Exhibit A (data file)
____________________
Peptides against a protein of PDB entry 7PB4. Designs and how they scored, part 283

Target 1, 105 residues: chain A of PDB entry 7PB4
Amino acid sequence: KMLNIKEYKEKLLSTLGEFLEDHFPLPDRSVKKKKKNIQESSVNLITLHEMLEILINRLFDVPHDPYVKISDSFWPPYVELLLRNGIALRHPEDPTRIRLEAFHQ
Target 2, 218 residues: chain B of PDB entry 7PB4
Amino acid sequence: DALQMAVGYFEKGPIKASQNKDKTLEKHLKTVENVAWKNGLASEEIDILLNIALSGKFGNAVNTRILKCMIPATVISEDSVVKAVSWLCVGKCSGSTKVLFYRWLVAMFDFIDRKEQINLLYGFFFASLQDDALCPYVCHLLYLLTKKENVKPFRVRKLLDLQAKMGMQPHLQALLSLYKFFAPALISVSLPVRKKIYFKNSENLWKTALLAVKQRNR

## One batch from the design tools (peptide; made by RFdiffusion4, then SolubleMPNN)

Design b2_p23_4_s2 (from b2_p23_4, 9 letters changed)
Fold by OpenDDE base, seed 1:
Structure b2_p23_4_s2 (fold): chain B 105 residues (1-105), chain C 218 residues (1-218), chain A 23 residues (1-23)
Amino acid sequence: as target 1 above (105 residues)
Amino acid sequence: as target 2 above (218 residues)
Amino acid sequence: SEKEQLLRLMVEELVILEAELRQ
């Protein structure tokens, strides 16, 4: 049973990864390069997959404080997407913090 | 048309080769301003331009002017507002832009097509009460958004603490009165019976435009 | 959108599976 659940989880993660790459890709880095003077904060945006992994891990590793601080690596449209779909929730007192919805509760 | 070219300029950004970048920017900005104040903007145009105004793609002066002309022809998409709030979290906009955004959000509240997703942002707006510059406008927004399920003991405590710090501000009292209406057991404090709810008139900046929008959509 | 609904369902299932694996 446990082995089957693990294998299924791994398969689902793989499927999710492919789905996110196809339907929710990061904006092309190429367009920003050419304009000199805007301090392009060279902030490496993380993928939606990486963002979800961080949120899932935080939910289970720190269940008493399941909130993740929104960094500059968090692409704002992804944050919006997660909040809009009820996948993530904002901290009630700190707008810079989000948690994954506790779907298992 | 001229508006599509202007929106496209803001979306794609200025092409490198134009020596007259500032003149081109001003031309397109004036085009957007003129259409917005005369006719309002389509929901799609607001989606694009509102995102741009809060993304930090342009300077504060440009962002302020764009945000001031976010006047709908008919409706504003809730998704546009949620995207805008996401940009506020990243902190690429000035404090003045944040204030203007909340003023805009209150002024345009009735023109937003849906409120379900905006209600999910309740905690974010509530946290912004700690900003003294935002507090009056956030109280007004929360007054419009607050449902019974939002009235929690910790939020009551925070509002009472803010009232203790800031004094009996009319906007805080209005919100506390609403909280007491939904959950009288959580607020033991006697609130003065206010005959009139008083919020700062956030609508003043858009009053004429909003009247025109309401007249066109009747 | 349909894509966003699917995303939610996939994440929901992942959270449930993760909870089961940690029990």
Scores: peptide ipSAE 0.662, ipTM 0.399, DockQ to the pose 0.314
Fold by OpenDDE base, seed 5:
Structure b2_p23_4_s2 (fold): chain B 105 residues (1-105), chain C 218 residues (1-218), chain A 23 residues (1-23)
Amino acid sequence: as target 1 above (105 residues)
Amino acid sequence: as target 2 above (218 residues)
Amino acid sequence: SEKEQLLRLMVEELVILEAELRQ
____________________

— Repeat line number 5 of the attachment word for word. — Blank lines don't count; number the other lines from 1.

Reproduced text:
Amino acid sequence: DALQMAVGYFEKGPIKASQNKDKTLEKHLKTVENVAWKNGLASEEIDILLNIALSGKFGNAVNTRILKCMIPATVISEDSVVKAVSWLCVGKCSGSTKVLFYRWLVAMFDFIDRKEQINLLYGFFFASLQDDALCPYVCHLLYLLTKKENVKPFRVRKLLDLQAKMGMQPHLQALLSLYKFFAPALISVSLPVRKKIYFKNSENLWKTALLAVKQRNR